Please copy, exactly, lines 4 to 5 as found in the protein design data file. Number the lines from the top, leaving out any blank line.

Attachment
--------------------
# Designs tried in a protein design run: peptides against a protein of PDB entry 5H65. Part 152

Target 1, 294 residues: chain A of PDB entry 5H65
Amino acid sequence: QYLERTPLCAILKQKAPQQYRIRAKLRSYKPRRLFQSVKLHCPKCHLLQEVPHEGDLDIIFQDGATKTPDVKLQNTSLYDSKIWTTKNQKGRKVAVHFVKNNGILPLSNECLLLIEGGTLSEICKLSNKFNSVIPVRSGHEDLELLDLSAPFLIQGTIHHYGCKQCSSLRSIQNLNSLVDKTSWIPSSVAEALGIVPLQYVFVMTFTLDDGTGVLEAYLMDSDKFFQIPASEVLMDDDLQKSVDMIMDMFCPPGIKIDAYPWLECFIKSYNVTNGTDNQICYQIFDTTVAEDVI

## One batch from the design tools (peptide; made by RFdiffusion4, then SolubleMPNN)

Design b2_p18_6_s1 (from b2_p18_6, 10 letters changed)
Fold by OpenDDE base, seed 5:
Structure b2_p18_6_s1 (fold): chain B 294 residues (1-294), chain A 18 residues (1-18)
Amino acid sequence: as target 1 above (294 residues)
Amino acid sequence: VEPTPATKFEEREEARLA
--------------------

## One batch from the design tools (peptide; made by RFdiffusion4, then SolubleMPNN)

Design b2_p18_6_s1 (from b2_p18_6, 10 letters changed)